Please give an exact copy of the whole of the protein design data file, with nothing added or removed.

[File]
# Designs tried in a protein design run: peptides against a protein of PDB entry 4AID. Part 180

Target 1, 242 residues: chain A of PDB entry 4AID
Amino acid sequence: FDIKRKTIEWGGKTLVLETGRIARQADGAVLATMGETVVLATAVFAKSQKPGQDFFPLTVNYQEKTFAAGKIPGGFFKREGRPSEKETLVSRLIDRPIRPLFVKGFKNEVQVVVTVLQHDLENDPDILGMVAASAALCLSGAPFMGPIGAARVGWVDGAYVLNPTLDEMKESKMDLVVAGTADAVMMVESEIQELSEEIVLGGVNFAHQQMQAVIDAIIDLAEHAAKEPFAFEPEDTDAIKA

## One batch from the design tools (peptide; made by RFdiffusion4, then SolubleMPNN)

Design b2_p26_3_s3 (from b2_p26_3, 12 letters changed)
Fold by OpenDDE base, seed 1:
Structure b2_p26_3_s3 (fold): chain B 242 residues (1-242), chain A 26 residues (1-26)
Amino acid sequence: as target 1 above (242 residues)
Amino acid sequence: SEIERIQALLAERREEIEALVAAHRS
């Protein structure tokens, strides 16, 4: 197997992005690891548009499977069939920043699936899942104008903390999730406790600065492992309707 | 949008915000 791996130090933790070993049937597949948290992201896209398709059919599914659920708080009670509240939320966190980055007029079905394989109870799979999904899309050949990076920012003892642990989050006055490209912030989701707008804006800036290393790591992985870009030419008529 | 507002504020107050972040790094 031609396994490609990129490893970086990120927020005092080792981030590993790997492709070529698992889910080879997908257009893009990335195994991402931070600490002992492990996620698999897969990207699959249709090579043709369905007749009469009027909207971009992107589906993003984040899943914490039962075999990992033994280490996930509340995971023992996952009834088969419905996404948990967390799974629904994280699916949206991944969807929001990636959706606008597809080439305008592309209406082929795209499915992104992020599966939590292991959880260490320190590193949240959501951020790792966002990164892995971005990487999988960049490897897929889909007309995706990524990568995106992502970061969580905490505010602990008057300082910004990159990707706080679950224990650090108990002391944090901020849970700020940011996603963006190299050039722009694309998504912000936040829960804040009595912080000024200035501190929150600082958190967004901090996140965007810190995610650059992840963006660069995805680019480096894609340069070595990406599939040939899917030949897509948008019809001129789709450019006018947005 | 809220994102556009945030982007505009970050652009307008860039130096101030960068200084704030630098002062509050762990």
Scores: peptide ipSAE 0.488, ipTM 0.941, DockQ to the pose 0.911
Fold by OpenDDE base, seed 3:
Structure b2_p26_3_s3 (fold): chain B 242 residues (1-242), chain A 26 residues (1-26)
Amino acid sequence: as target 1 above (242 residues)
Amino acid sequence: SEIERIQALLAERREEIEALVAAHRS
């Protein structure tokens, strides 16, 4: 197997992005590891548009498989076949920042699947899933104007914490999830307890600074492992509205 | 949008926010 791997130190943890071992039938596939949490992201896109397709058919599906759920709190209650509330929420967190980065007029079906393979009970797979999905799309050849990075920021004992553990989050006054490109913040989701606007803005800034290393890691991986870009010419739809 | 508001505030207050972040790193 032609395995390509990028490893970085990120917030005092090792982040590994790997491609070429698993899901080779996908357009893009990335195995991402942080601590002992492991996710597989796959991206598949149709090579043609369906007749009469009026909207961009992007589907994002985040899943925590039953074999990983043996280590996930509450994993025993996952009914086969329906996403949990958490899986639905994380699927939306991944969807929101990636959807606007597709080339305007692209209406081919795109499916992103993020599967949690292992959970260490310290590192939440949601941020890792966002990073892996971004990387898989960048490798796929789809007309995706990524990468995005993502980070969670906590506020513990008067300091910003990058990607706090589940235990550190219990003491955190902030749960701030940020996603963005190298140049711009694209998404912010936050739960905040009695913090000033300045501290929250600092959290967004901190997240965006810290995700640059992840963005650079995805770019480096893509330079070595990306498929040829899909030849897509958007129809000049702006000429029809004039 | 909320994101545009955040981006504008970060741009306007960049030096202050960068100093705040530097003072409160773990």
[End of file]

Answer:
# Designs tried in a protein design run: peptides against a protein of PDB entry 4AID. Part 180

Target 1, 242 residues: chain A of PDB entry 4AID
Amino acid sequence: FDIKRKTIEWGGKTLVLETGRIARQADGAVLATMGETVVLATAVFAKSQKPGQDFFPLTVNYQEKTFAAGKIPGGFFKREGRPSEKETLVSRLIDRPIRPLFVKGFKNEVQVVVTVLQHDLENDPDILGMVAASAALCLSGAPFMGPIGAARVGWVDGAYVLNPTLDEMKESKMDLVVAGTADAVMMVESEIQELSEEIVLGGVNFAHQQMQAVIDAIIDLAEHAAKEPFAFEPEDTDAIKA

## One batch from the design tools (peptide; made by RFdiffusion4, then SolubleMPNN)

Design b2_p26_3_s3 (from b2_p26_3, 12 letters changed)
Fold by OpenDDE base, seed 1:
Structure b2_p26_3_s3 (fold): chain B 242 residues (1-242), chain A 26 residues (1-26)
Amino acid sequence: as target 1 above (242 residues)
Amino acid sequence: SEIERIQALLAERREEIEALVAAHRS
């Protein structure tokens, strides 16, 4: 197997992005690891548009499977069939920043699936899942104008903390999730406790600065492992309707 | 949008915000 791996130090933790070993049937597949948290992201896209398709059919599914659920708080009670509240939320966190980055007029079905394989109870799979999904899309050949990076920012003892642990989050006055490209912030989701707008804006800036290393790591992985870009030419008529 | 507002504020107050972040790094 031609396994490609990129490893970086990120927020005092080792981030590993790997492709070529698992889910080879997908257009893009990335195994991402931070600490002992492990996620698999897969990207699959249709090579043709369905007749009469009027909207971009992107589906993003984040899943914490039962075999990992033994280490996930509340995971023992996952009834088969419905996404948990967390799974629904994280699916949206991944969807929001990636959706606008597809080439305008592309209406082929795209499915992104992020599966939590292991959880260490320190590193949240959501951020790792966002990164892995971005990487999988960049490897897929889909007309995706990524990568995106992502970061969580905490505010602990008057300082910004990159990707706080679950224990650090108990002391944090901020849970700020940011996603963006190299050039722009694309998504912000936040829960804040009595912080000024200035501190929150600082958190967004901090996140965007810190995610650059992840963006660069995805680019480096894609340069070595990406599939040939899917030949897509948008019809001129789709450019006018947005 | 809220994102556009945030982007505009970050652009307008860039130096101030960068200084704030630098002062509050762990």
Scores: peptide ipSAE 0.488, ipTM 0.941, DockQ to the pose 0.911
Fold by OpenDDE base, seed 3:
Structure b2_p26_3_s3 (fold): chain B 242 residues (1-242), chain A 26 residues (1-26)
Amino acid sequence: as target 1 above (242 residues)
Amino acid sequence: SEIERIQALLAERREEIEALVAAHRS
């Protein structure tokens, strides 16, 4: 197997992005590891548009498989076949920042699947899933104007914490999830307890600074492992509205 | 949008926010 791997130190943890071992039938596939949490992201896109397709058919599906759920709190209650509330929420967190980065007029079906393979009970797979999905799309050849990075920021004992553990989050006054490109913040989701606007803005800034290393890691991986870009010419739809 | 508001505030207050972040790193 032609395995390509990028490893970085990120917030005092090792982040590994790997491609070429698993899901080779996908357009893009990335195995991402942080601590002992492991996710597989796959991206598949149709090579043609369906007749009469009026909207961009992007589907994002985040899943925590039953074999990983043996280590996930509450994993025993996952009914086969329906996403949990958490899986639905994380699927939306991944969807929101990636959807606007597709080339305007692209209406081919795109499916992103993020599967949690292992959970260490310290590192939440949601941020890792966002990073892996971004990387898989960048490798796929789809007309995706990524990468995005993502980070969670906590506020513990008067300091910003990058990607706090589940235990550190219990003491955190902030749960701030940020996603963005190298140049711009694209998404912010936050739960905040009695913090000033300045501290929250600092959290967004901190997240965006810290995700640059992840963005650079995805770019480096893509330079070595990306498929040829899909030849897509958007129809000049702006000429029809004039 | 909320994101545009955040981006504008970060741009306007960049030096202050960068100093705040530097003072409160773990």